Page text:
By Jim Schutze
By Rachel Watts
By Lauren Drewes Daniels
By Anna Merlan
By Lee Escobedo
"Any time you do any surgery it's a traumatic experience to some extent," says Kenneth Williams, a veterinarian at Heights Veterinary Services in Houston. "As far as psychological problems, we've not experienced that. I do have a Boston terrier, male, who was neutered at the appropriate age. It didn't bother him one way or another."
Williams says for every 200 dogs neutered, there is one inquiry or request for implants. The cost of neutering ranges from $150 to $250. Slipping in a set of Neuticles may add $20 to the bill, not including the cost of the implants, provided there are no complications as can arise when an owner wants to move up a size, Williams says.
Neuticles owner Miller said many times owners are tempted to give their dog the illusion of a more robust character than nature intended. But he warned that overpadding the sacks will cause inflammation and might lead to more serious complications, such as one beagle whose scrotum was dragging the floor after its owner had replaced the dog's small testicles with large Neuticles.
"Neuticles are more for the client than the patient," Williams says. "A lot of times it's the clients themselves who trade places with the animal, and they don't want to be neutered."
"I wouldn't want mine chopped off," says 25-year-old Tony McManus as he and his wife, Jennifer, watch their dog play at Dallas' Lakewood dog park. Though the couple are convinced that neutering their dog changed him for the worse, they say they wouldn't spend money on prosthetic testicles.
"I'm not sure if another surgery and some fake ones would make him feel better," Jennifer says. "It seems extravagant."
Dave Vanverstelt threw a ball for his 2-year-old English bulldog, Benson. Vanverstelt says only his desire to breed his dog made him balk at the idea of neutering. Benson had an undescended testicle--a precursor of cancer--so Vanverstelt acted on his vet's advice and had the dog neutered.
"Yeah, I've heard of implants," he says. "It's an owner issue, but what do you expect? Dallas is just behind Los Angeles for plastic surgery. It's the insecurities of men coming through."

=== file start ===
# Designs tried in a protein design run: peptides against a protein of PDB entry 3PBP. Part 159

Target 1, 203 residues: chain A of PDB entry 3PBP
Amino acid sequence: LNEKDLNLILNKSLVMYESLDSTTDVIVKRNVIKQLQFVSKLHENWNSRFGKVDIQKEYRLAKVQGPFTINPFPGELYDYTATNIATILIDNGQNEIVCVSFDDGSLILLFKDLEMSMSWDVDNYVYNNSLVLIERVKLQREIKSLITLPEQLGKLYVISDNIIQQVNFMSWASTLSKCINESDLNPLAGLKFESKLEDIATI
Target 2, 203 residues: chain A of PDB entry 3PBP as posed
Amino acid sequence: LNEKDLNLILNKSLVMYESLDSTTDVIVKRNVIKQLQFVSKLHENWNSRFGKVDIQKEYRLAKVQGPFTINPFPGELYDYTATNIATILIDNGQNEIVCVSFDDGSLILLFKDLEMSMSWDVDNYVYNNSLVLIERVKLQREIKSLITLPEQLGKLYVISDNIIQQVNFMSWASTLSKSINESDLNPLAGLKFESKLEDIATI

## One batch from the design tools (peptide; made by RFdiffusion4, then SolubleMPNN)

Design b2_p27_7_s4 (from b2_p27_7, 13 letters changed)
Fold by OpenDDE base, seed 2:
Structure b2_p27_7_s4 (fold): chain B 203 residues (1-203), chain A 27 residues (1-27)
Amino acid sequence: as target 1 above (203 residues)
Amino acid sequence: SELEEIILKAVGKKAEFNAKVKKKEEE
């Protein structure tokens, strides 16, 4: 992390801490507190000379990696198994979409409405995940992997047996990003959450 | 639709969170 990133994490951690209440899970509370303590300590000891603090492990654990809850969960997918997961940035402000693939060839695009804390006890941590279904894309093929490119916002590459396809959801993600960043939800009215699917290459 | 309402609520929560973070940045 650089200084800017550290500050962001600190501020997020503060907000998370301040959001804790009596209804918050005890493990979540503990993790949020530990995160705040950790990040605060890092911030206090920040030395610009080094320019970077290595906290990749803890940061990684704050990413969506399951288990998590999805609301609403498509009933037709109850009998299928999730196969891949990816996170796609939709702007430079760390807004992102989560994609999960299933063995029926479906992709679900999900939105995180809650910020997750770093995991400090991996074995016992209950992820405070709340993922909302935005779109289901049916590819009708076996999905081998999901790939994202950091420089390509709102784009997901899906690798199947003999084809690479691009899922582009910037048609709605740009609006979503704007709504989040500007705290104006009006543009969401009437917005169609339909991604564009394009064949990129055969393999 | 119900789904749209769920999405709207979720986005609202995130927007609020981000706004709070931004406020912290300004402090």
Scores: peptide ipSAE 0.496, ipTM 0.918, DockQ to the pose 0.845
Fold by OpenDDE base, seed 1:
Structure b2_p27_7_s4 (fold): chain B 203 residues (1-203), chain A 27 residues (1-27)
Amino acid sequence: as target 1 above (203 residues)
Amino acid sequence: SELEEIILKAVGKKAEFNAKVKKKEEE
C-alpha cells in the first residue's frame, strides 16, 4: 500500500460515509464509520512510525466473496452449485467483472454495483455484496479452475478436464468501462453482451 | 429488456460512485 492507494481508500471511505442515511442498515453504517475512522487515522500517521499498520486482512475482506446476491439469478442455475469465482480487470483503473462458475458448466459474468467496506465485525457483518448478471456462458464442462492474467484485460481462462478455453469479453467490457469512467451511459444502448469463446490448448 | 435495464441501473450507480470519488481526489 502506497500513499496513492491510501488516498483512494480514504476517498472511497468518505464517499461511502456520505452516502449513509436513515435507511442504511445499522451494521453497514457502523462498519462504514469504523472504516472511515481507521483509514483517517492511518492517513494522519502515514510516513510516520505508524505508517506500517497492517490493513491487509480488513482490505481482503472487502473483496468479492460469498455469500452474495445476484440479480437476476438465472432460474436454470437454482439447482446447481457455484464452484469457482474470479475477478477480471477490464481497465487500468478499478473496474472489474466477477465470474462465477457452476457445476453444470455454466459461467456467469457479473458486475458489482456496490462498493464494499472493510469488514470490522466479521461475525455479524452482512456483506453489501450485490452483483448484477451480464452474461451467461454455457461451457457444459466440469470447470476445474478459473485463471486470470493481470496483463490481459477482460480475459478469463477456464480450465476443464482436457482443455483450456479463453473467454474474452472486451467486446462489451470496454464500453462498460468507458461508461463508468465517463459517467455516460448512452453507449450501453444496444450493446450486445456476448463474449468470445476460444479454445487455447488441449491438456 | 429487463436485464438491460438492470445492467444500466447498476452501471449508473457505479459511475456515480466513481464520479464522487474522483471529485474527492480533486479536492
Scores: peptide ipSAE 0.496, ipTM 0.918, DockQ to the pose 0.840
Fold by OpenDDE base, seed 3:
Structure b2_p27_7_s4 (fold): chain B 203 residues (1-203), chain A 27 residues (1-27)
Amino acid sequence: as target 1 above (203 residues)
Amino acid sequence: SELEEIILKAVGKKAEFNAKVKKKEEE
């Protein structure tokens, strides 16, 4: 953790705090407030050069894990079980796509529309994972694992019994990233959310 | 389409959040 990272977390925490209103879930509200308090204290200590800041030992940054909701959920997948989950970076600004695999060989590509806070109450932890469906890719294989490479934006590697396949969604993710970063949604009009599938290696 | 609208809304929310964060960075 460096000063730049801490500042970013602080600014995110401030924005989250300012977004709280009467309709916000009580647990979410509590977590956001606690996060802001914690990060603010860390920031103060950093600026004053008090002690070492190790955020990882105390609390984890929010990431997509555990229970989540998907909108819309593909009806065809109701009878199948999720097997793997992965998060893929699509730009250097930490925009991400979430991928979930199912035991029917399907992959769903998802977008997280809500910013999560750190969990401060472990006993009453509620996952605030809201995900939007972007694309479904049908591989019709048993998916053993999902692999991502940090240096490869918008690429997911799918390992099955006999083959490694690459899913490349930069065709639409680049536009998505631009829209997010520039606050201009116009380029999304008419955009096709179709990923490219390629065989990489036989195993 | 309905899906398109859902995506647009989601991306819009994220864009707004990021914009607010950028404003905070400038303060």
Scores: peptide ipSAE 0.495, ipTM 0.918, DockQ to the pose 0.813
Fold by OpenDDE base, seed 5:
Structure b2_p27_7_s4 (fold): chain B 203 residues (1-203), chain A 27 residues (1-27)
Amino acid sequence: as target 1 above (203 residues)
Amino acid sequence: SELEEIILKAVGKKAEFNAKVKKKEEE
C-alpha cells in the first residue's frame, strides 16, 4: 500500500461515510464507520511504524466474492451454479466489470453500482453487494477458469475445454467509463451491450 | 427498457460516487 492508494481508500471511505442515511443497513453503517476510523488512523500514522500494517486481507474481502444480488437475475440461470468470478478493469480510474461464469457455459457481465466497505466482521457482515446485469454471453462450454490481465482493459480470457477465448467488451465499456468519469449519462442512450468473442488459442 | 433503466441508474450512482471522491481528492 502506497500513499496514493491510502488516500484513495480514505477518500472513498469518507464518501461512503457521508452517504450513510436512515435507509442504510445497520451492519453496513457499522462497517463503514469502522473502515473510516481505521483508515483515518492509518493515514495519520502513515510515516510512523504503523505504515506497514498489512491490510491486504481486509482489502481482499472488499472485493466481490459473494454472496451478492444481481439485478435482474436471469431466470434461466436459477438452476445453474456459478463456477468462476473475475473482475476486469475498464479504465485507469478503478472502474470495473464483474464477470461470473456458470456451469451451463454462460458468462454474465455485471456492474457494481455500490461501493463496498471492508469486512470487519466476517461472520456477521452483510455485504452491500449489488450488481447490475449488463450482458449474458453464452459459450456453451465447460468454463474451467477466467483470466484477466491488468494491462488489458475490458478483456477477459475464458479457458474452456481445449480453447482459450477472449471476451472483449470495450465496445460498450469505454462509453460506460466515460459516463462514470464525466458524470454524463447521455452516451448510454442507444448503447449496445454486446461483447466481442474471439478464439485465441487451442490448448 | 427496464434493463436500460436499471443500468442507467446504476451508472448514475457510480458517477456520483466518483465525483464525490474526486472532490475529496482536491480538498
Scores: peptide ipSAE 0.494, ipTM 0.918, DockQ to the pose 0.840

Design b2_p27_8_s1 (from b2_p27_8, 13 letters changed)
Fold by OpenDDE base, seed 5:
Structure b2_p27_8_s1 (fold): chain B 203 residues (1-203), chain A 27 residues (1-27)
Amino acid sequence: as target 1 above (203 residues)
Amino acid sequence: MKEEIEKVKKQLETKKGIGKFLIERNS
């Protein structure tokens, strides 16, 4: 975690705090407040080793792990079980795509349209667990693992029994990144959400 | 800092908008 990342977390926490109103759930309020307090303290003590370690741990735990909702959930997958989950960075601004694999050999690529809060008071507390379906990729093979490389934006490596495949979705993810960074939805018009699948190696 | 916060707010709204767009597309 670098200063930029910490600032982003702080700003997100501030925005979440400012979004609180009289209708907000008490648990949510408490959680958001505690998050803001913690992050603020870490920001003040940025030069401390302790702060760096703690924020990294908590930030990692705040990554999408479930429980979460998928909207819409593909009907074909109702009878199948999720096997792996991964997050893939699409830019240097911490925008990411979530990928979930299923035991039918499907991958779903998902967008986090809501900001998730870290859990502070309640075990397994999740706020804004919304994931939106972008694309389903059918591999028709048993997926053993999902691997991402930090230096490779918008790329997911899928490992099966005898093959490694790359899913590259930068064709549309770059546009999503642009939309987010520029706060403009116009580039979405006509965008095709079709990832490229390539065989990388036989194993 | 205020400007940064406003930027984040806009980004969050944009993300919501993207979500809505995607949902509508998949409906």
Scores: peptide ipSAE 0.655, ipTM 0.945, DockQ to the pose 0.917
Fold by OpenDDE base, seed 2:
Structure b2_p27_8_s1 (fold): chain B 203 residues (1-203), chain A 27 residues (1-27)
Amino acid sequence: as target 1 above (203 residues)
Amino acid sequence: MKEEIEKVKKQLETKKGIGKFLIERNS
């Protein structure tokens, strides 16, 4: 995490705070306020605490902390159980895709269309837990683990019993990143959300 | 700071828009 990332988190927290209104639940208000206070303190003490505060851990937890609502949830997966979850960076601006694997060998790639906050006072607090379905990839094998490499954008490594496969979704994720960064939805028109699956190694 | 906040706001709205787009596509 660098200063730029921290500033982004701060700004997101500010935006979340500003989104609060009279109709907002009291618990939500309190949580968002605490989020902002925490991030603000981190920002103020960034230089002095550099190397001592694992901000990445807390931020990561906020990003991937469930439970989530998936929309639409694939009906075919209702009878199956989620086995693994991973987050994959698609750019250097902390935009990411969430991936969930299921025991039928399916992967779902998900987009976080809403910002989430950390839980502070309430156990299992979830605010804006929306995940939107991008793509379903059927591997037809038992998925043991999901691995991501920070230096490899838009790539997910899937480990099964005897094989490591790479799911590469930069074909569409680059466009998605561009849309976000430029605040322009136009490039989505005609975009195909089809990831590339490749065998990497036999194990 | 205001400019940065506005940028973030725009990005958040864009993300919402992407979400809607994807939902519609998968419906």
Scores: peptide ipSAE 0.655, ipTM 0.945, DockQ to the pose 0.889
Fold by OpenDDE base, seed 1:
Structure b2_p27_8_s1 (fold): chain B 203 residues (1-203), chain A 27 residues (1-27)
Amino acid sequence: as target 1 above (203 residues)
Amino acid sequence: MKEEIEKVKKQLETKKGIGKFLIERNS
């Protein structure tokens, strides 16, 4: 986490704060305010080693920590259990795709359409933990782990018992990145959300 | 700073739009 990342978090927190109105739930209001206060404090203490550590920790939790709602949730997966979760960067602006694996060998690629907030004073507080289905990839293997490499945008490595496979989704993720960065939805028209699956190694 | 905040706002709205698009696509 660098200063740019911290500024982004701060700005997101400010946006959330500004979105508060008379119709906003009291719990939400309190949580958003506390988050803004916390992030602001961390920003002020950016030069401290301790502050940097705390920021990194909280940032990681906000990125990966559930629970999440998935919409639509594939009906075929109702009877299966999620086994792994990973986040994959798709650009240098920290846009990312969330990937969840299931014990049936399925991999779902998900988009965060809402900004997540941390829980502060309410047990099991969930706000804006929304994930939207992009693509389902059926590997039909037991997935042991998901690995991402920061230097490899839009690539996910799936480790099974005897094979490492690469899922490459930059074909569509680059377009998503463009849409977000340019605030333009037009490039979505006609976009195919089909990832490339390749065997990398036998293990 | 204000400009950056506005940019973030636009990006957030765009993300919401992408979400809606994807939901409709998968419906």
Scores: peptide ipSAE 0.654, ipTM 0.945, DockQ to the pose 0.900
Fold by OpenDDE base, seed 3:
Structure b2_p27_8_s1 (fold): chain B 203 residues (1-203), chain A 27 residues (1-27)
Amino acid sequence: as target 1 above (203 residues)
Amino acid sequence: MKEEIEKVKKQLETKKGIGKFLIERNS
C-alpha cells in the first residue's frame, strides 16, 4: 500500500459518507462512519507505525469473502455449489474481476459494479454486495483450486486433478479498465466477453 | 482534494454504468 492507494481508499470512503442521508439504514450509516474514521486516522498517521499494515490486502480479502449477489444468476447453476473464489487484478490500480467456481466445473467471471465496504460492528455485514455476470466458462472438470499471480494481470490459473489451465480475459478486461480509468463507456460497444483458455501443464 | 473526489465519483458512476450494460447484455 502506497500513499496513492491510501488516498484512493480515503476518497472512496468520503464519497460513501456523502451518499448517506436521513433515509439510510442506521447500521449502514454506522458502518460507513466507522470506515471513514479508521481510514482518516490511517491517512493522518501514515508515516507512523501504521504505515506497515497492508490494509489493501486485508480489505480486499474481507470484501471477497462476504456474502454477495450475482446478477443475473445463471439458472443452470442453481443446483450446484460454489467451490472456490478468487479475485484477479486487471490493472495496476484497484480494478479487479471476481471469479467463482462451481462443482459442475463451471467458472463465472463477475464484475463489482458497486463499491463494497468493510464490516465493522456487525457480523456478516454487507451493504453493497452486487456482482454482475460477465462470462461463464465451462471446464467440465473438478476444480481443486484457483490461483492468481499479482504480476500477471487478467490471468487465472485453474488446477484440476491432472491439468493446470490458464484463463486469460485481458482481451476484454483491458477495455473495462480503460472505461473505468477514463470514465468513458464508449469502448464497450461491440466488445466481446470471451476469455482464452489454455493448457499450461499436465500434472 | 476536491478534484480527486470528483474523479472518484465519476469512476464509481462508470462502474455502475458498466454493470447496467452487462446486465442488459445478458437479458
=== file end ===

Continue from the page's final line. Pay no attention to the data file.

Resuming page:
At Houston's busy Riverside Animal Hospital, a low-cost animal clinic, veterinarian Karen Kemper says she has been on the company's master list of clinics that offer the procedure since ordering a set as a gag gift for a friend, but she turns away clients asking for Neuticles. "Let me put it to you this way. It depends on what kind of practice you're in," she says. "It's not complicated, but it's a delicate surgery; you do a lot more than you regularly do in neutering with the preservation of sheaths and structures. We don't have a lot of owners who have discretionary income to spend...to have the procedure done."
Traditional neutering at the clinic costs $75 compared with $300 to $400 to implant Neuticles.
Kemper says the whole business over implants boils down to vanity. "Owners don't want the dog to look neutered--that's about the person. Neuticles do nothing as far as hormone balance or anything like that. Dogs operate on scent. Think about it. A dog can't tell if a longhaired dog has testicles, but it can still identify it as male or female. It's strictly a visual thing for two-legged people."
Miller, however, says that responses such as Kemper's infuriate him. "Fifty percent of vets nationally won't do it...and most will charge a criminal amount of money, but it's a two-minute procedure. It's as simple as changing a light bulb.
"We're after ultra-loving pet owners who want their dog to have the very best, who don't want them to suffer, who want a dog that looks like a male dog."